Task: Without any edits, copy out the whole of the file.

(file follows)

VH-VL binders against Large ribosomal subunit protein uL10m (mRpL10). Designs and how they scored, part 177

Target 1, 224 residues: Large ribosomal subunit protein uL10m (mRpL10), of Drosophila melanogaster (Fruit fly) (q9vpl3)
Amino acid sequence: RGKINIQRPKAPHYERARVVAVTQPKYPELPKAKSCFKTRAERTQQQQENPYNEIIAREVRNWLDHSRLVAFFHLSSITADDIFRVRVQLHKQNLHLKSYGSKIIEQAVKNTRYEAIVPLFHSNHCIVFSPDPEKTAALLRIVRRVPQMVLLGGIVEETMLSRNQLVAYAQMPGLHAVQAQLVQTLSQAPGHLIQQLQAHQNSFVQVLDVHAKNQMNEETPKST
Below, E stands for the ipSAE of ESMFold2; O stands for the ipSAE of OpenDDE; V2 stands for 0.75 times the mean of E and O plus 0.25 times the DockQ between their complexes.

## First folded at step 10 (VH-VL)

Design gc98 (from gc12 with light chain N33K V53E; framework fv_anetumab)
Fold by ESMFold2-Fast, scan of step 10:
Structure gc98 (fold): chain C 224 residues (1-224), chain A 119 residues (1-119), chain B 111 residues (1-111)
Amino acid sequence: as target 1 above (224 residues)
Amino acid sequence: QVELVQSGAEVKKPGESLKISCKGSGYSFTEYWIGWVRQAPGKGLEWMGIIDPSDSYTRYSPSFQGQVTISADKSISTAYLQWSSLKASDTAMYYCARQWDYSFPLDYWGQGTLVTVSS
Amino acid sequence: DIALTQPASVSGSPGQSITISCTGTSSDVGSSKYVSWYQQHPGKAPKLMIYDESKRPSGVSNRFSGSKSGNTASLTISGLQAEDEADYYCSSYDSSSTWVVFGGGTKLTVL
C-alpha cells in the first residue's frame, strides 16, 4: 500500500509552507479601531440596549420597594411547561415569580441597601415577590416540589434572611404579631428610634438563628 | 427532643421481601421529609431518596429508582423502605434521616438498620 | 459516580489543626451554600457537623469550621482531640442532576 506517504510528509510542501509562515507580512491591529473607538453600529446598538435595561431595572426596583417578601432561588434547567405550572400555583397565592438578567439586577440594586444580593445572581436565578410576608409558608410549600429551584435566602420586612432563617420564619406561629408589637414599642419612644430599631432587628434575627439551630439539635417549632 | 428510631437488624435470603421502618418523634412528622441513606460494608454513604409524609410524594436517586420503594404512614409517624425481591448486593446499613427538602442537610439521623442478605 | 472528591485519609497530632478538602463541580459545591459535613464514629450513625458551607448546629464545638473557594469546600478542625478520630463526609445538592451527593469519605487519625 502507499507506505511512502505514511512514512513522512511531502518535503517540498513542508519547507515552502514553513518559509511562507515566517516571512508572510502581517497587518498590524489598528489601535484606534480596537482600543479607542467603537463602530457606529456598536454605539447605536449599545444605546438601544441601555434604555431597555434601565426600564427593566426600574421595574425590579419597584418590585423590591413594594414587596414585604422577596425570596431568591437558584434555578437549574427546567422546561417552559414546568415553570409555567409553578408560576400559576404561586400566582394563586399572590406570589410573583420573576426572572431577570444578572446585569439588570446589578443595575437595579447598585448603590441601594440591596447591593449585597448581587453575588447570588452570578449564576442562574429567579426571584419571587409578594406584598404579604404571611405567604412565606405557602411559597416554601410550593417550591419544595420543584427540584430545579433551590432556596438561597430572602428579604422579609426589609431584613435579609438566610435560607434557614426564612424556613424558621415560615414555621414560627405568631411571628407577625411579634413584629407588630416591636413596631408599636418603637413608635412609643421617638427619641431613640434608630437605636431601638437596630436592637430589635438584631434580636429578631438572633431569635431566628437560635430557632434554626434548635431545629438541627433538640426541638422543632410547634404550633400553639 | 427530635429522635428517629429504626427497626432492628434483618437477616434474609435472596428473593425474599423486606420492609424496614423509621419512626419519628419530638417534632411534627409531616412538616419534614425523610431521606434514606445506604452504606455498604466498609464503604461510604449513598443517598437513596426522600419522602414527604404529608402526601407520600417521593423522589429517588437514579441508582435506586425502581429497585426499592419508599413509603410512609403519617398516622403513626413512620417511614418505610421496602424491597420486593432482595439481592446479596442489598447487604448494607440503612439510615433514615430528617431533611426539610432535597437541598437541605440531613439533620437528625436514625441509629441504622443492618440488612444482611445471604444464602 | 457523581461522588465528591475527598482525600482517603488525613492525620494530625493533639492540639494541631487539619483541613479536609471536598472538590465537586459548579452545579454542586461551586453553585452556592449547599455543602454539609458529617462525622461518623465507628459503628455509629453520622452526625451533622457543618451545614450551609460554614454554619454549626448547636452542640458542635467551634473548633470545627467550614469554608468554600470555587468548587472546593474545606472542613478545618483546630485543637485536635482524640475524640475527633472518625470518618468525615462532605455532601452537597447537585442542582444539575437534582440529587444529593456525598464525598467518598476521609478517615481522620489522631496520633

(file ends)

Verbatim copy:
VH-VL binders against Large ribosomal subunit protein uL10m (mRpL10). Designs and how they scored, part 177

Target 1, 224 residues: Large ribosomal subunit protein uL10m (mRpL10), of Drosophila melanogaster (Fruit fly) (q9vpl3)
Amino acid sequence: RGKINIQRPKAPHYERARVVAVTQPKYPELPKAKSCFKTRAERTQQQQENPYNEIIAREVRNWLDHSRLVAFFHLSSITADDIFRVRVQLHKQNLHLKSYGSKIIEQAVKNTRYEAIVPLFHSNHCIVFSPDPEKTAALLRIVRRVPQMVLLGGIVEETMLSRNQLVAYAQMPGLHAVQAQLVQTLSQAPGHLIQQLQAHQNSFVQVLDVHAKNQMNEETPKST
Below, E stands for the ipSAE of ESMFold2; O stands for the ipSAE of OpenDDE; V2 stands for 0.75 times the mean of E and O plus 0.25 times the DockQ between their complexes.

## First folded at step 10 (VH-VL)

Design gc98 (from gc12 with light chain N33K V53E; framework fv_anetumab)
Fold by ESMFold2-Fast, scan of step 10:
Structure gc98 (fold): chain C 224 residues (1-224), chain A 119 residues (1-119), chain B 111 residues (1-111)
Amino acid sequence: as target 1 above (224 residues)
Amino acid sequence: QVELVQSGAEVKKPGESLKISCKGSGYSFTEYWIGWVRQAPGKGLEWMGIIDPSDSYTRYSPSFQGQVTISADKSISTAYLQWSSLKASDTAMYYCARQWDYSFPLDYWGQGTLVTVSS
Amino acid sequence: DIALTQPASVSGSPGQSITISCTGTSSDVGSSKYVSWYQQHPGKAPKLMIYDESKRPSGVSNRFSGSKSGNTASLTISGLQAEDEADYYCSSYDSSSTWVVFGGGTKLTVL
C-alpha cells in the first residue's frame, strides 16, 4: 500500500509552507479601531440596549420597594411547561415569580441597601415577590416540589434572611404579631428610634438563628 | 427532643421481601421529609431518596429508582423502605434521616438498620 | 459516580489543626451554600457537623469550621482531640442532576 506517504510528509510542501509562515507580512491591529473607538453600529446598538435595561431595572426596583417578601432561588434547567405550572400555583397565592438578567439586577440594586444580593445572581436565578410576608409558608410549600429551584435566602420586612432563617420564619406561629408589637414599642419612644430599631432587628434575627439551630439539635417549632 | 428510631437488624435470603421502618418523634412528622441513606460494608454513604409524609410524594436517586420503594404512614409517624425481591448486593446499613427538602442537610439521623442478605 | 472528591485519609497530632478538602463541580459545591459535613464514629450513625458551607448546629464545638473557594469546600478542625478520630463526609445538592451527593469519605487519625 502507499507506505511512502505514511512514512513522512511531502518535503517540498513542508519547507515552502514553513518559509511562507515566517516571512508572510502581517497587518498590524489598528489601535484606534480596537482600543479607542467603537463602530457606529456598536454605539447605536449599545444605546438601544441601555434604555431597555434601565426600564427593566426600574421595574425590579419597584418590585423590591413594594414587596414585604422577596425570596431568591437558584434555578437549574427546567422546561417552559414546568415553570409555567409553578408560576400559576404561586400566582394563586399572590406570589410573583420573576426572572431577570444578572446585569439588570446589578443595575437595579447598585448603590441601594440591596447591593449585597448581587453575588447570588452570578449564576442562574429567579426571584419571587409578594406584598404579604404571611405567604412565606405557602411559597416554601410550593417550591419544595420543584427540584430545579433551590432556596438561597430572602428579604422579609426589609431584613435579609438566610435560607434557614426564612424556613424558621415560615414555621414560627405568631411571628407577625411579634413584629407588630416591636413596631408599636418603637413608635412609643421617638427619641431613640434608630437605636431601638437596630436592637430589635438584631434580636429578631438572633431569635431566628437560635430557632434554626434548635431545629438541627433538640426541638422543632410547634404550633400553639 | 427530635429522635428517629429504626427497626432492628434483618437477616434474609435472596428473593425474599423486606420492609424496614423509621419512626419519628419530638417534632411534627409531616412538616419534614425523610431521606434514606445506604452504606455498604466498609464503604461510604449513598443517598437513596426522600419522602414527604404529608402526601407520600417521593423522589429517588437514579441508582435506586425502581429497585426499592419508599413509603410512609403519617398516622403513626413512620417511614418505610421496602424491597420486593432482595439481592446479596442489598447487604448494607440503612439510615433514615430528617431533611426539610432535597437541598437541605440531613439533620437528625436514625441509629441504622443492618440488612444482611445471604444464602 | 457523581461522588465528591475527598482525600482517603488525613492525620494530625493533639492540639494541631487539619483541613479536609471536598472538590465537586459548579452545579454542586461551586453553585452556592449547599455543602454539609458529617462525622461518623465507628459503628455509629453520622452526625451533622457543618451545614450551609460554614454554619454549626448547636452542640458542635467551634473548633470545627467550614469554608468554600470555587468548587472546593474545606472542613478545618483546630485543637485536635482524640475524640475527633472518625470518618468525615462532605455532601452537597447537585442542582444539575437534582440529587444529593456525598464525598467518598476521609478517615481522620489522631496520633